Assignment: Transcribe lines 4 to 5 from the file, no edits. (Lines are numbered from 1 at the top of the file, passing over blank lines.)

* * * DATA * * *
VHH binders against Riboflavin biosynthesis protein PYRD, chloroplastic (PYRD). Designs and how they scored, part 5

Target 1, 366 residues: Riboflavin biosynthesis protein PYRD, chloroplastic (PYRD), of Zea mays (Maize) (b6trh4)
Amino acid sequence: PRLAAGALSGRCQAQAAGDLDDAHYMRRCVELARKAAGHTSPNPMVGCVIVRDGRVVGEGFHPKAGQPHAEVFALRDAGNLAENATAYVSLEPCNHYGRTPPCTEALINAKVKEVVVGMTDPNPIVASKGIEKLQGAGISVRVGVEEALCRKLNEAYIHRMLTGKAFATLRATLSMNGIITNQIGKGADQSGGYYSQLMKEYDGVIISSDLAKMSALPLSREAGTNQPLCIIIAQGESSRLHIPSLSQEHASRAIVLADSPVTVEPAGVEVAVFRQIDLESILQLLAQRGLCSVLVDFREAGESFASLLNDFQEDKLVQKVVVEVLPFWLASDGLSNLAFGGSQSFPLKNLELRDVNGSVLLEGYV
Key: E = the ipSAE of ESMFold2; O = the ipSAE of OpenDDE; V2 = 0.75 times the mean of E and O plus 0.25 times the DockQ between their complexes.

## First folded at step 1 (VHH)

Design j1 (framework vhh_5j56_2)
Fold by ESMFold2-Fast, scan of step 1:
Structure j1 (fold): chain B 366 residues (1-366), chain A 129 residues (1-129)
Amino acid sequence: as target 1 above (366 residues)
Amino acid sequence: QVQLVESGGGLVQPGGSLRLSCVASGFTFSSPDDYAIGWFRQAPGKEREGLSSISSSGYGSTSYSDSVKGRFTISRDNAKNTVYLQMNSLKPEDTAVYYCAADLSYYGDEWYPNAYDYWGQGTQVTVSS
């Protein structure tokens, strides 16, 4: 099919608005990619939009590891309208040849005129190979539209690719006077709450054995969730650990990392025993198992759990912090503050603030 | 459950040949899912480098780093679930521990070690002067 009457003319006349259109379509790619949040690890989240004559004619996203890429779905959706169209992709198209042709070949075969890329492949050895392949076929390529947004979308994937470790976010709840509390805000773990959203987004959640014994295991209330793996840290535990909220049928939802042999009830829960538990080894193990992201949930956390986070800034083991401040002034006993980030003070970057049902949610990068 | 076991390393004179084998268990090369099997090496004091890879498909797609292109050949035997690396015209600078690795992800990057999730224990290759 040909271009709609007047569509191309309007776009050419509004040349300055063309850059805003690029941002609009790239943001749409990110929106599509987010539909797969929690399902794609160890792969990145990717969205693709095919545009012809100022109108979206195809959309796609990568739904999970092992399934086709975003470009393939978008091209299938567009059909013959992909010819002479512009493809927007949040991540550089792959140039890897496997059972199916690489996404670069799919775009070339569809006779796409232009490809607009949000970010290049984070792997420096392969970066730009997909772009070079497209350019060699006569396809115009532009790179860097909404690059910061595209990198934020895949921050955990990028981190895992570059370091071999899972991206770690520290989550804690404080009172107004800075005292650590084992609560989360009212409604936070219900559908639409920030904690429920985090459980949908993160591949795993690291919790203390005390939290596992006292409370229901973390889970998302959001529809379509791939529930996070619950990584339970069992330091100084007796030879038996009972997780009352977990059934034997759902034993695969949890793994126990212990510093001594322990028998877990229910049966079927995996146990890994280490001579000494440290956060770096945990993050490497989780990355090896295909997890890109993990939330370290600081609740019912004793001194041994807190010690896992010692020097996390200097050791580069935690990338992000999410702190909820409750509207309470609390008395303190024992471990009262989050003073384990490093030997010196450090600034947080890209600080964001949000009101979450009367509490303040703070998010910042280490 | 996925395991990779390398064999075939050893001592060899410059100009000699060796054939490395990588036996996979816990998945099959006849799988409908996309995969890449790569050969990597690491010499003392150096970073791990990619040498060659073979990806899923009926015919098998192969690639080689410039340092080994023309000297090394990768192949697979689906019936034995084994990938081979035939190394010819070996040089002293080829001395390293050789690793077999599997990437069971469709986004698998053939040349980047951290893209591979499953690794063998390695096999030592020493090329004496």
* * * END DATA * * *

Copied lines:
Key: E = the ipSAE of ESMFold2; O = the ipSAE of OpenDDE; V2 = 0.75 times the mean of E and O plus 0.25 times the DockQ between their complexes.

## First folded at step 1 (VHH)